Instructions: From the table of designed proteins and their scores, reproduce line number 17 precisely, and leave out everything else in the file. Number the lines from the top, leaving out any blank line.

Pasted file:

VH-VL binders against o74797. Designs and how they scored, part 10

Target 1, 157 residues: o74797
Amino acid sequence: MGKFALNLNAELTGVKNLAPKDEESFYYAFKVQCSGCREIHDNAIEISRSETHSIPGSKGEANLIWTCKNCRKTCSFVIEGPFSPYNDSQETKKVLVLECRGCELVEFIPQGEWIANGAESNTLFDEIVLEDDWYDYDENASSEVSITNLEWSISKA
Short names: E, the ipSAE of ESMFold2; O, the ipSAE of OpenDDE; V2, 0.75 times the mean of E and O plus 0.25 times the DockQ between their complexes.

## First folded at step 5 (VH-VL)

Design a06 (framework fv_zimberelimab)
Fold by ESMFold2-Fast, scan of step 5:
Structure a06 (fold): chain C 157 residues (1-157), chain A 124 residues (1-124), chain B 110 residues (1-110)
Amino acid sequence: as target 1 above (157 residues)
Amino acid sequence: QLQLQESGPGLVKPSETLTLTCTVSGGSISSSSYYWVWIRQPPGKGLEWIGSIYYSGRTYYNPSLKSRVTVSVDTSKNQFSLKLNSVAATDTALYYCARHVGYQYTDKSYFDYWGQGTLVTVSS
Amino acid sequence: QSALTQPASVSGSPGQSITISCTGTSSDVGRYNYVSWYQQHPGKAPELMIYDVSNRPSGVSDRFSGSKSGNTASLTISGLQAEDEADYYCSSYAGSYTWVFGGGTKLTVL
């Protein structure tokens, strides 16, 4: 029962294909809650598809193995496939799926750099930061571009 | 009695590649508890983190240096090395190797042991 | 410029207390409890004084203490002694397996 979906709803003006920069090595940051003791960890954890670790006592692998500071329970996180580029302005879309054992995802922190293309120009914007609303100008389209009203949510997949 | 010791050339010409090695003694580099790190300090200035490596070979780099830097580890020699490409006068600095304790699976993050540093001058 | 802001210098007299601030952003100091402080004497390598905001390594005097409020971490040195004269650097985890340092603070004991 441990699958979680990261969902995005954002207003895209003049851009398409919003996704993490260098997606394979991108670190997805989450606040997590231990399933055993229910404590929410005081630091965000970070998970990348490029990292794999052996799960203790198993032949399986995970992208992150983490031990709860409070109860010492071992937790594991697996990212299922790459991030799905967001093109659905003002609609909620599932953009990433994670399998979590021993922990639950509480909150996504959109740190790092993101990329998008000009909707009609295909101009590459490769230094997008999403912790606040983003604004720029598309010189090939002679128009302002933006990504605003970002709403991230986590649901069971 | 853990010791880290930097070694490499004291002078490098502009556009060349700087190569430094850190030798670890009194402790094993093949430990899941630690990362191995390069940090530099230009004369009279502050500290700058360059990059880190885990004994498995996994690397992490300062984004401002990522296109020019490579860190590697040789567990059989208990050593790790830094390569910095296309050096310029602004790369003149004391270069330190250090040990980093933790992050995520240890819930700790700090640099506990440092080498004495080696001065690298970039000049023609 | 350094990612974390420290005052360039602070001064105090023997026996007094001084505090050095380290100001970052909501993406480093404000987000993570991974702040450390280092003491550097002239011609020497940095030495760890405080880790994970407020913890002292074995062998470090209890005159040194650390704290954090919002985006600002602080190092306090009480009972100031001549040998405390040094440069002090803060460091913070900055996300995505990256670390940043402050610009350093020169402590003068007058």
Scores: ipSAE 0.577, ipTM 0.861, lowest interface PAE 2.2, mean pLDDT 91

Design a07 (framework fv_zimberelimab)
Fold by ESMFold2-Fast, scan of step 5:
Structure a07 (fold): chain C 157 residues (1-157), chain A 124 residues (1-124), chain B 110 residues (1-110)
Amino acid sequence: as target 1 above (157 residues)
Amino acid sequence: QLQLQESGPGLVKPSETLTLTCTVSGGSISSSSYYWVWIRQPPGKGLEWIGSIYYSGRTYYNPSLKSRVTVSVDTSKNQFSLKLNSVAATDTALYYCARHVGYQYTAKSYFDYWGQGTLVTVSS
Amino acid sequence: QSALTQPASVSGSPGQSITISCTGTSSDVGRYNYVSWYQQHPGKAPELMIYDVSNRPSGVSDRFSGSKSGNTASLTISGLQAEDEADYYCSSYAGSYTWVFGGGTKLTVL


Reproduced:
Amino acid sequence: as target 1 above (157 residues)